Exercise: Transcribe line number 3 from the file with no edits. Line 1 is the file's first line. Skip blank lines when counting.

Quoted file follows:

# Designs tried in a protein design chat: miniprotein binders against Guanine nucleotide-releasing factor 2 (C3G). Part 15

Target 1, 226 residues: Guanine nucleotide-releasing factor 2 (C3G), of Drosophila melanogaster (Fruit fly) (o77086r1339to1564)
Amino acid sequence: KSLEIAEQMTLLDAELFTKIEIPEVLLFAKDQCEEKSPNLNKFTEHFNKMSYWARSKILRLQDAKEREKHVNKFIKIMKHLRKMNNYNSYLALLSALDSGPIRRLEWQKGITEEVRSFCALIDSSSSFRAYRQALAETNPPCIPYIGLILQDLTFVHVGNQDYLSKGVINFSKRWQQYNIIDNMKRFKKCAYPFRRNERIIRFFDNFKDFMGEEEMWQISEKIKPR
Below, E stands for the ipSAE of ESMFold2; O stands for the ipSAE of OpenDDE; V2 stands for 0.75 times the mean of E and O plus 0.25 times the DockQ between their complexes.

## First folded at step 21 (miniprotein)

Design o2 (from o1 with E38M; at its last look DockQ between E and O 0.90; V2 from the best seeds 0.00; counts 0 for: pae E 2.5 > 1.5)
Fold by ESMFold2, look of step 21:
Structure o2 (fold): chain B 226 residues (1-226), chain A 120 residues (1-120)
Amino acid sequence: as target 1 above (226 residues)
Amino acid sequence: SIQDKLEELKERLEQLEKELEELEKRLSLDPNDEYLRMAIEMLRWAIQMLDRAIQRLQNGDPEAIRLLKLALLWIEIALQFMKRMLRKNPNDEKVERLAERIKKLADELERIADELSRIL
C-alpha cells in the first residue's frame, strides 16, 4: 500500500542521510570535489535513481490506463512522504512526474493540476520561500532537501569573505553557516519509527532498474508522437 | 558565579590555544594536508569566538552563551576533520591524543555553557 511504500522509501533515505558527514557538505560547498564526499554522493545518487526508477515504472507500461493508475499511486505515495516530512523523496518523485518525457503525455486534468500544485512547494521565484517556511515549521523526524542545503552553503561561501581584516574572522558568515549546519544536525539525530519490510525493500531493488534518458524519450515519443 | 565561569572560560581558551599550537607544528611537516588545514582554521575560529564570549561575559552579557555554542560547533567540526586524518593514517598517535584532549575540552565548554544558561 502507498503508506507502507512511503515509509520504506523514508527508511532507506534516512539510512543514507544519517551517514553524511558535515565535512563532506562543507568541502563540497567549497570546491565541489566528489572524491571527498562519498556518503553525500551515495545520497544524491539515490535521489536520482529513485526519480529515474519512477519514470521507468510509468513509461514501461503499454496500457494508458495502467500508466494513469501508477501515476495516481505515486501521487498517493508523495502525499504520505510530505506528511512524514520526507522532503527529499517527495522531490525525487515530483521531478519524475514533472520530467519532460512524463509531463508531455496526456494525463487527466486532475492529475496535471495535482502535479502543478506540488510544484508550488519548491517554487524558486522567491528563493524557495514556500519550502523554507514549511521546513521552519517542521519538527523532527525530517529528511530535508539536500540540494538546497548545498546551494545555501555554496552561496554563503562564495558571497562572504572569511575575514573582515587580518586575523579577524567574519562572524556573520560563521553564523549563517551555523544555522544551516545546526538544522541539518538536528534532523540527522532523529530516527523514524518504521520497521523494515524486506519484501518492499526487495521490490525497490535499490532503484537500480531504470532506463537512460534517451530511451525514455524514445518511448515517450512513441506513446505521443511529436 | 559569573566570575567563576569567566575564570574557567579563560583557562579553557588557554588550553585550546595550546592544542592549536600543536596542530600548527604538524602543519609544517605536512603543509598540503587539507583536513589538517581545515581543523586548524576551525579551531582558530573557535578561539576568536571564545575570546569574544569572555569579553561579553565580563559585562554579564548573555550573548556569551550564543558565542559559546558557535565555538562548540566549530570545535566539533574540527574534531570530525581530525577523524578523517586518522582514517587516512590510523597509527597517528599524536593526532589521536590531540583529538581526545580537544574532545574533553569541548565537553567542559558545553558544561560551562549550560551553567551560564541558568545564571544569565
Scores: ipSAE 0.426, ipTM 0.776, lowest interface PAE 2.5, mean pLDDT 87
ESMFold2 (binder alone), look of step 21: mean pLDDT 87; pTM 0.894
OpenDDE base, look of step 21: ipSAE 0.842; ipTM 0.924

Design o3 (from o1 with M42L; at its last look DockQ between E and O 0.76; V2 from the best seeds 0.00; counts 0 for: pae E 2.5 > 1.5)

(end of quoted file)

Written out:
Amino acid sequence: KSLEIAEQMTLLDAELFTKIEIPEVLLFAKDQCEEKSPNLNKFTEHFNKMSYWARSKILRLQDAKEREKHVNKFIKIMKHLRKMNNYNSYLALLSALDSGPIRRLEWQKGITEEVRSFCALIDSSSSFRAYRQALAETNPPCIPYIGLILQDLTFVHVGNQDYLSKGVINFSKRWQQYNIIDNMKRFKKCAYPFRRNERIIRFFDNFKDFMGEEEMWQISEKIKPR